Cultivating the next generation of tech wizards: FDU students teach K-12 students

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Above: Robert Loneker (left), a graduate student in FDU's M.S. Computer Science program teaching one of the coding club students. (Photos courtesy of Loneker)

By Kaidi Ilves

"Everyone needs to have at least some basic understanding of computers. We are doing our part in making coding and programming, which are the processes of creating computer software, apps and websites, more accessible to kids,” says Kiron Sharma, director of University Core and professor of computer science in the Department of Mathematics, Computer Science, and Physics at Fairleigh Dickinson University’s Florham Campus.

Kiron Sharma, who also directs the STEM Institute of Education (SIE), collaborates with school districts to offer professional development for K-12 teachers. She says, "Unfortunately, there are currently no teaching certificates available for coding in any of the 50 U.S. states, and thus, K-12 teachers are very much unprepared when it comes to coding. Lacking knowledgeable teachers, the kids in our school systems don't readily have access to coding."

With this in mind, Jyoti Sharma, the chair of the local chapter of IEEE, the Institute of Electrical and Electronics Engineers, approached Kiron Sharma (no relation) to explore another route — developing a coding program for the students directly, with IEEE sponsorship.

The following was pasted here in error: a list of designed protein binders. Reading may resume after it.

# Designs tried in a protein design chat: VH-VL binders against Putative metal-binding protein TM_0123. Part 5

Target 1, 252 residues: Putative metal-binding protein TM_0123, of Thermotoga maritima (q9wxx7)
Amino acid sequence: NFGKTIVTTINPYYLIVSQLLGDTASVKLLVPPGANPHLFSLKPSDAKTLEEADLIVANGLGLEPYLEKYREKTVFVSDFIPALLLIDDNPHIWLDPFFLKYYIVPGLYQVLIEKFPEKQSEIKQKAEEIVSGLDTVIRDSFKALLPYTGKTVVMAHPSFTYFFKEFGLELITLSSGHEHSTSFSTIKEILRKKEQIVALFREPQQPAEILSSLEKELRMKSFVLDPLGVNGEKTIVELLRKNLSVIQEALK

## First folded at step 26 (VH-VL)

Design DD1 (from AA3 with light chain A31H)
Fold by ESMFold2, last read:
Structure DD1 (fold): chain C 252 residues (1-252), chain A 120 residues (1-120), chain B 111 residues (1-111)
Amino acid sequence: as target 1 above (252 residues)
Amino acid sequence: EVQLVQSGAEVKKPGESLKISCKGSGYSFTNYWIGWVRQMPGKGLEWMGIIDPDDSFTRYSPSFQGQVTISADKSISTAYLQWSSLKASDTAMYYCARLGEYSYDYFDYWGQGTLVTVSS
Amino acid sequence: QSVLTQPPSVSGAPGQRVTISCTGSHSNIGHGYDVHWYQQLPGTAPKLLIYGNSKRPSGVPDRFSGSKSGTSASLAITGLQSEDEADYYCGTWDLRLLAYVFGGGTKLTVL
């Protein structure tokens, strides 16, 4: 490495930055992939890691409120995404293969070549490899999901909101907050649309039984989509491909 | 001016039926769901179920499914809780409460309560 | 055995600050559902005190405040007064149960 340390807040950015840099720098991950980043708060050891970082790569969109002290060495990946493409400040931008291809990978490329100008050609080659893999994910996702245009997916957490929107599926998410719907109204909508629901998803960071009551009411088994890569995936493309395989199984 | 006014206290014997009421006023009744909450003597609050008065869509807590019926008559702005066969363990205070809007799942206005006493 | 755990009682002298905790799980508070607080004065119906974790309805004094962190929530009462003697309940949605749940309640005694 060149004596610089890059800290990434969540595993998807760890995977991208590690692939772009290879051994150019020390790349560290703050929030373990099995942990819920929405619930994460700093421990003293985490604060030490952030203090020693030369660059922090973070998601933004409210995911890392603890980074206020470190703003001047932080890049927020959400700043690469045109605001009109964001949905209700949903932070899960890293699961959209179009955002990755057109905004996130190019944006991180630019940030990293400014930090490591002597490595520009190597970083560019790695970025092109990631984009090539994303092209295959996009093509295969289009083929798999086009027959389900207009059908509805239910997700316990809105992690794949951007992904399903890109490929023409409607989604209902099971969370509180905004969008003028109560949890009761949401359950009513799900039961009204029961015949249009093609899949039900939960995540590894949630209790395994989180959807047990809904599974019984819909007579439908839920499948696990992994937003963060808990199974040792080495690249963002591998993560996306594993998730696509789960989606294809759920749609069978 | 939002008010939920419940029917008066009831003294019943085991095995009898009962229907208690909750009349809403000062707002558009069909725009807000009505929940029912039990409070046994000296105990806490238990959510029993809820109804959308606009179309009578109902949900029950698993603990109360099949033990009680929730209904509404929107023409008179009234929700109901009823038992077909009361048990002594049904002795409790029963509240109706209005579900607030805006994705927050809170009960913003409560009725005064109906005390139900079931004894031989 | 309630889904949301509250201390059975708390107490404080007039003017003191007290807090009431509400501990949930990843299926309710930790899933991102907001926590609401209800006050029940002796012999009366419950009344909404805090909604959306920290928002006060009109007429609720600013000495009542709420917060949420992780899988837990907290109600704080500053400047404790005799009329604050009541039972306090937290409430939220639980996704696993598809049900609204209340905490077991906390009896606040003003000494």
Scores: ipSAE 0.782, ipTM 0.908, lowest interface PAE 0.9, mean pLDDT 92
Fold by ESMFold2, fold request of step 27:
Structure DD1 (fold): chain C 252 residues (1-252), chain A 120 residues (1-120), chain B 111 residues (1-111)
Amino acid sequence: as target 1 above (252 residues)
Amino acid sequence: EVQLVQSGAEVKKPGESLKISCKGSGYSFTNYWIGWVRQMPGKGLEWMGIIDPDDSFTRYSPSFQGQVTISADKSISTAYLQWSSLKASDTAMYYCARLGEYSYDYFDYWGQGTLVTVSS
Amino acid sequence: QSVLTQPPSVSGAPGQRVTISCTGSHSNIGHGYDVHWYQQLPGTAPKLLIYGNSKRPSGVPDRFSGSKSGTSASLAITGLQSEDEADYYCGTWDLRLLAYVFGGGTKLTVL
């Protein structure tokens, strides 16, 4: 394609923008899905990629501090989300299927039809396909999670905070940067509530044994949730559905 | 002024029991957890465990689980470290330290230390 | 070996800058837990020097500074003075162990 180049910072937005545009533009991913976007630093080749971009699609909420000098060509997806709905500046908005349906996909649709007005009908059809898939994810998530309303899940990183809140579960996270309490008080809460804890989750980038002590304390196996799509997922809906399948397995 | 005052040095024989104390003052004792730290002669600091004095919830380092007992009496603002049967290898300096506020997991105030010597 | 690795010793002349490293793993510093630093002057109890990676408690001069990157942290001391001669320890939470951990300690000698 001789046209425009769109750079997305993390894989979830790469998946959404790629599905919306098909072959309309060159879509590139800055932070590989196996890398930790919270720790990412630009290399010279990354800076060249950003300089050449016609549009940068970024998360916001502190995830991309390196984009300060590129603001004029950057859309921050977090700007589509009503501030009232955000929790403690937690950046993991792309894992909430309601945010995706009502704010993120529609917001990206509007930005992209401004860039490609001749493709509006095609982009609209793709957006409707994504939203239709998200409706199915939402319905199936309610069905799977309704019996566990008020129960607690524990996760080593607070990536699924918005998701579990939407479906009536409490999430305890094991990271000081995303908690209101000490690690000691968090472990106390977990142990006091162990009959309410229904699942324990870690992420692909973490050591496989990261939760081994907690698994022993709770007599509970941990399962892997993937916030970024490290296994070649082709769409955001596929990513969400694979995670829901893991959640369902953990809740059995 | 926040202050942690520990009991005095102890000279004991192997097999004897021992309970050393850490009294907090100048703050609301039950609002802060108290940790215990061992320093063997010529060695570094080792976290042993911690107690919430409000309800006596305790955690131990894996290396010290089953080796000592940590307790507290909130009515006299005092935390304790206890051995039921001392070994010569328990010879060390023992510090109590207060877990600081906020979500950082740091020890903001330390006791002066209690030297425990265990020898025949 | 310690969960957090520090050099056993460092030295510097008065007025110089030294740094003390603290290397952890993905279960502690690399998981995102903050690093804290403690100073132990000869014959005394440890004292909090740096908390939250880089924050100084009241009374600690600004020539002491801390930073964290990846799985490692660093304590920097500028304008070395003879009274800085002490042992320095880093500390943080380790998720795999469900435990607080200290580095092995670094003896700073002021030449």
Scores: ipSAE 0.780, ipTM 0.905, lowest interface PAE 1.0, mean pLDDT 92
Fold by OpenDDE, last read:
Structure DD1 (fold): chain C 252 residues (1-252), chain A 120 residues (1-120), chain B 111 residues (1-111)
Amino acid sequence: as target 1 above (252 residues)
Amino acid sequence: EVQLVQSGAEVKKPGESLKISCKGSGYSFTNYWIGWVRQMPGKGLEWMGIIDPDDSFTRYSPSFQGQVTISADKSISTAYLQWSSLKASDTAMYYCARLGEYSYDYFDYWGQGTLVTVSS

“We decided to start small and put our feelers out for an 8-week coding club at the Millburn school district, envisioning that maybe 20 kids or so would sign up,” says Kiron Sharma. The response was overwhelming — after the first day, 120 students had signed up and registration had to be closed. There are now 400 people on a waiting list.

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The club is split into two age groups, each consisting of 60 students. The groups meet once a week for an hour at a space provided by the school district. Teachers from the district help with managing the large classrooms; however, the actual material is taught by computer science students from FDU and Stevens Institute of Technology.

“There is a coding book I reference, but I have to create all the materials for the courses I teach,” says Robert Loneker, a graduate student in FDU’s M.S. Computer Science program, one of the five students teaching in the program. He continues, “It’s a lot of work, both preparing for the meetings, and actually being in front of such a large group of kids. The biggest difficulty is keeping their attention — we have students from 4th grade up, and it’s hard to keep them focused for a full hour.”

Interesting material helps keep the kids on task. Middle and high school students learn to program and code apps using JavaScript, which is text based. Elementary students are learning the logic in a more visual drag-and-drop format. “Coding is all about critical thinking, problem solving and designing solutions. That’s what we hope the kids get out of it,” says Kiron Sharma.

She continues, “Right now, we are focusing on getting all the waitlisted students into classes, and since the teachers who attend are trying to learn as they go, we are also going to hold a professional development program for them, to get them more acquainted with the material.”